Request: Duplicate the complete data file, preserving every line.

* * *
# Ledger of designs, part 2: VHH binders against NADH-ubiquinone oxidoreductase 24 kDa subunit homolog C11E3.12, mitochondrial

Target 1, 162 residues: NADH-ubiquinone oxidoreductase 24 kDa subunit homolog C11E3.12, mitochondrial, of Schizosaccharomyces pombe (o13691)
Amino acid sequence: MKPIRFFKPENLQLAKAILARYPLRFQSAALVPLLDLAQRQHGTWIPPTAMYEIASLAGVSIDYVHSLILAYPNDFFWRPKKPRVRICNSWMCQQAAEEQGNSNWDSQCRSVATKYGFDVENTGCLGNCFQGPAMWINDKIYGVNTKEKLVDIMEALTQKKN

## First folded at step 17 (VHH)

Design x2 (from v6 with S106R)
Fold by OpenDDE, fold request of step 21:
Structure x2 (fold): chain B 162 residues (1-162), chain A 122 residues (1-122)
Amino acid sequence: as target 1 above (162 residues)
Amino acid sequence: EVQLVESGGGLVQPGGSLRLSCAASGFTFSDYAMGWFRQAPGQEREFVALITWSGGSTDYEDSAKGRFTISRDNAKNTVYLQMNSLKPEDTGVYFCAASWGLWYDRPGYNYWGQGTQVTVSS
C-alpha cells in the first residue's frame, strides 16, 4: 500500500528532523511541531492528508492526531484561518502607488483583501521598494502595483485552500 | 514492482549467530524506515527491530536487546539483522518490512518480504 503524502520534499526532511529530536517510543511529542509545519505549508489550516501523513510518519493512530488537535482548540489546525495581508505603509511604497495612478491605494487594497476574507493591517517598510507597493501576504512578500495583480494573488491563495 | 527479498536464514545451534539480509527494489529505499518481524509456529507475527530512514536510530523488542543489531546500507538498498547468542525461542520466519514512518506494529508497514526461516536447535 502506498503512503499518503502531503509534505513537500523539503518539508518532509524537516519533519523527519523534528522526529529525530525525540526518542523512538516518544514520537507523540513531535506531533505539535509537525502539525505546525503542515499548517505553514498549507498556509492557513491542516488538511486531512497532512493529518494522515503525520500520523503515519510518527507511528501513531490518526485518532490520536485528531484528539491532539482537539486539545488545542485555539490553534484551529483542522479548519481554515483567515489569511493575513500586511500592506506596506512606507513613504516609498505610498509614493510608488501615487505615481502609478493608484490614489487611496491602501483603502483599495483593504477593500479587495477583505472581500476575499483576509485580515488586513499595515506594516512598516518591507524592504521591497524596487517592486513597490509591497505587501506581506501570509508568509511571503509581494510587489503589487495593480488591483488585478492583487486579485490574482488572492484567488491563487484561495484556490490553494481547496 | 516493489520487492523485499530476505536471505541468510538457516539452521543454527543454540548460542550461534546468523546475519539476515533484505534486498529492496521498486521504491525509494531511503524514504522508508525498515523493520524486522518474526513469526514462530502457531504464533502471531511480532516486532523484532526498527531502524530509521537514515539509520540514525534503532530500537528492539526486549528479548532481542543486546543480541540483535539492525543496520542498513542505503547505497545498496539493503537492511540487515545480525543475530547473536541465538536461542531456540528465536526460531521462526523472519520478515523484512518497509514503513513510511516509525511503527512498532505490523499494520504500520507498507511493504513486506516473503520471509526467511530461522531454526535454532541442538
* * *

# Ledger of designs, part 2: VHH binders against NADH-ubiquinone oxidoreductase 24 kDa subunit homolog C11E3.12, mitochondrial

Target 1, 162 residues: NADH-ubiquinone oxidoreductase 24 kDa subunit homolog C11E3.12, mitochondrial, of Schizosaccharomyces pombe (o13691)
Amino acid sequence: MKPIRFFKPENLQLAKAILARYPLRFQSAALVPLLDLAQRQHGTWIPPTAMYEIASLAGVSIDYVHSLILAYPNDFFWRPKKPRVRICNSWMCQQAAEEQGNSNWDSQCRSVATKYGFDVENTGCLGNCFQGPAMWINDKIYGVNTKEKLVDIMEALTQKKN

## First folded at step 17 (VHH)

Design x2 (from v6 with S106R)
Fold by OpenDDE, fold request of step 21:
Structure x2 (fold): chain B 162 residues (1-162), chain A 122 residues (1-122)
Amino acid sequence: as target 1 above (162 residues)
Amino acid sequence: EVQLVESGGGLVQPGGSLRLSCAASGFTFSDYAMGWFRQAPGQEREFVALITWSGGSTDYEDSAKGRFTISRDNAKNTVYLQMNSLKPEDTGVYFCAASWGLWYDRPGYNYWGQGTQVTVSS
C-alpha cells in the first residue's frame, strides 16, 4: 500500500528532523511541531492528508492526531484561518502607488483583501521598494502595483485552500 | 514492482549467530524506515527491530536487546539483522518490512518480504 503524502520534499526532511529530536517510543511529542509545519505549508489550516501523513510518519493512530488537535482548540489546525495581508505603509511604497495612478491605494487594497476574507493591517517598510507597493501576504512578500495583480494573488491563495 | 527479498536464514545451534539480509527494489529505499518481524509456529507475527530512514536510530523488542543489531546500507538498498547468542525461542520466519514512518506494529508497514526461516536447535 502506498503512503499518503502531503509534505513537500523539503518539508518532509524537516519533519523527519523534528522526529529525530525525540526518542523512538516518544514520537507523540513531535506531533505539535509537525502539525505546525503542515499548517505553514498549507498556509492557513491542516488538511486531512497532512493529518494522515503525520500520523503515519510518527507511528501513531490518526485518532490520536485528531484528539491532539482537539486539545488545542485555539490553534484551529483542522479548519481554515483567515489569511493575513500586511500592506506596506512606507513613504516609498505610498509614493510608488501615487505615481502609478493608484490614489487611496491602501483603502483599495483593504477593500479587495477583505472581500476575499483576509485580515488586513499595515506594516512598516518591507524592504521591497524596487517592486513597490509591497505587501506581506501570509508568509511571503509581494510587489503589487495593480488591483488585478492583487486579485490574482488572492484567488491563487484561495484556490490553494481547496 | 516493489520487492523485499530476505536471505541468510538457516539452521543454527543454540548460542550461534546468523546475519539476515533484505534486498529492496521498486521504491525509494531511503524514504522508508525498515523493520524486522518474526513469526514462530502457531504464533502471531511480532516486532523484532526498527531502524530509521537514515539509520540514525534503532530500537528492539526486549528479548532481542543486546543480541540483535539492525543496520542498513542505503547505497545498496539493503537492511540487515545480525543475530547473536541465538536461542531456540528465536526460531521462526523472519520478515523484512518497509514503513513510511516509525511503527512498532505490523499494520504500520507498507511493504513486506516473503520471509526467511530461522531454526535454532541442538